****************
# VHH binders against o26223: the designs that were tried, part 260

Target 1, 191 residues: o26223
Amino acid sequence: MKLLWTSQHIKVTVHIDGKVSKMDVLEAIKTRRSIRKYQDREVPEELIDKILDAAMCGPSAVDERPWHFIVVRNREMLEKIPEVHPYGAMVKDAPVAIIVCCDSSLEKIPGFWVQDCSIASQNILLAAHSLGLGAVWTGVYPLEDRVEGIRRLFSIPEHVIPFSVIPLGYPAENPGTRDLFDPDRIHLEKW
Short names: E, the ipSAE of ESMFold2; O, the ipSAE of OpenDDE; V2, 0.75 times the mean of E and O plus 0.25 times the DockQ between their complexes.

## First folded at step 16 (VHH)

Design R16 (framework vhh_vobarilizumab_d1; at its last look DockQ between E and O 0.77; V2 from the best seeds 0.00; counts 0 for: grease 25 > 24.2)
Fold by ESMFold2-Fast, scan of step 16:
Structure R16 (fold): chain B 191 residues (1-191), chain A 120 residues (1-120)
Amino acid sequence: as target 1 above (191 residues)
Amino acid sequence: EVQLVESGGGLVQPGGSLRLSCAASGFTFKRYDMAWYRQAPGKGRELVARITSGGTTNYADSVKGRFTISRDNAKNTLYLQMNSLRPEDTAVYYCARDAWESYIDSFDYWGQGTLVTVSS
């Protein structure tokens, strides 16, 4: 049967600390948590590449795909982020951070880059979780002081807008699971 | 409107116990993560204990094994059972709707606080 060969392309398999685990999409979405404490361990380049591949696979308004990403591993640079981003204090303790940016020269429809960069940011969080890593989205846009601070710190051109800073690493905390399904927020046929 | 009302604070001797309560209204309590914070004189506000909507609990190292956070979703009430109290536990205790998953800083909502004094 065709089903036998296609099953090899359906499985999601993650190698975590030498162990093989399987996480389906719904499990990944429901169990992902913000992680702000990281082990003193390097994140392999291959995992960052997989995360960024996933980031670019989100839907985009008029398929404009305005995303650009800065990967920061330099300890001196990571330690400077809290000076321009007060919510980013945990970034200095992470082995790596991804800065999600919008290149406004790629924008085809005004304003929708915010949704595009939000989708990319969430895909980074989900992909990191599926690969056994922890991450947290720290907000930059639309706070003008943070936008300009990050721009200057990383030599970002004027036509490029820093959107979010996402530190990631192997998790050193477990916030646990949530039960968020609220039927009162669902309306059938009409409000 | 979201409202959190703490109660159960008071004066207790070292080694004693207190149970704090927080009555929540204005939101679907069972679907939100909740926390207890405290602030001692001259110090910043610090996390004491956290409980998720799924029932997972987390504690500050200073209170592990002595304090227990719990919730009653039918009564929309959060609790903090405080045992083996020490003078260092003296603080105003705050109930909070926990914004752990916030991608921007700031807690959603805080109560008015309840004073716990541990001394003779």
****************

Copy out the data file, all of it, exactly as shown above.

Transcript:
# VHH binders against o26223: the designs that were tried, part 260

Target 1, 191 residues: o26223
Amino acid sequence: MKLLWTSQHIKVTVHIDGKVSKMDVLEAIKTRRSIRKYQDREVPEELIDKILDAAMCGPSAVDERPWHFIVVRNREMLEKIPEVHPYGAMVKDAPVAIIVCCDSSLEKIPGFWVQDCSIASQNILLAAHSLGLGAVWTGVYPLEDRVEGIRRLFSIPEHVIPFSVIPLGYPAENPGTRDLFDPDRIHLEKW
Short names: E, the ipSAE of ESMFold2; O, the ipSAE of OpenDDE; V2, 0.75 times the mean of E and O plus 0.25 times the DockQ between their complexes.

## First folded at step 16 (VHH)

Design R16 (framework vhh_vobarilizumab_d1; at its last look DockQ between E and O 0.77; V2 from the best seeds 0.00; counts 0 for: grease 25 > 24.2)
Fold by ESMFold2-Fast, scan of step 16:
Structure R16 (fold): chain B 191 residues (1-191), chain A 120 residues (1-120)
Amino acid sequence: as target 1 above (191 residues)
Amino acid sequence: EVQLVESGGGLVQPGGSLRLSCAASGFTFKRYDMAWYRQAPGKGRELVARITSGGTTNYADSVKGRFTISRDNAKNTLYLQMNSLRPEDTAVYYCARDAWESYIDSFDYWGQGTLVTVSS
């Protein structure tokens, strides 16, 4: 049967600390948590590449795909982020951070880059979780002081807008699971 | 409107116990993560204990094994059972709707606080 060969392309398999685990999409979405404490361990380049591949696979308004990403591993640079981003204090303790940016020269429809960069940011969080890593989205846009601070710190051109800073690493905390399904927020046929 | 009302604070001797309560209204309590914070004189506000909507609990190292956070979703009430109290536990205790998953800083909502004094 065709089903036998296609099953090899359906499985999601993650190698975590030498162990093989399987996480389906719904499990990944429901169990992902913000992680702000990281082990003193390097994140392999291959995992960052997989995360960024996933980031670019989100839907985009008029398929404009305005995303650009800065990967920061330099300890001196990571330690400077809290000076321009007060919510980013945990970034200095992470082995790596991804800065999600919008290149406004790629924008085809005004304003929708915010949704595009939000989708990319969430895909980074989900992909990191599926690969056994922890991450947290720290907000930059639309706070003008943070936008300009990050721009200057990383030599970002004027036509490029820093959107979010996402530190990631192997998790050193477990916030646990949530039960968020609220039927009162669902309306059938009409409000 | 979201409202959190703490109660159960008071004066207790070292080694004693207190149970704090927080009555929540204005939101679907069972679907939100909740926390207890405290602030001692001259110090910043610090996390004491956290409980998720799924029932997972987390504690500050200073209170592990002595304090227990719990919730009653039918009564929309959060609790903090405080045992083996020490003078260092003296603080105003705050109930909070926990914004752990916030991608921007700031807690959603805080109560008015309840004073716990541990001394003779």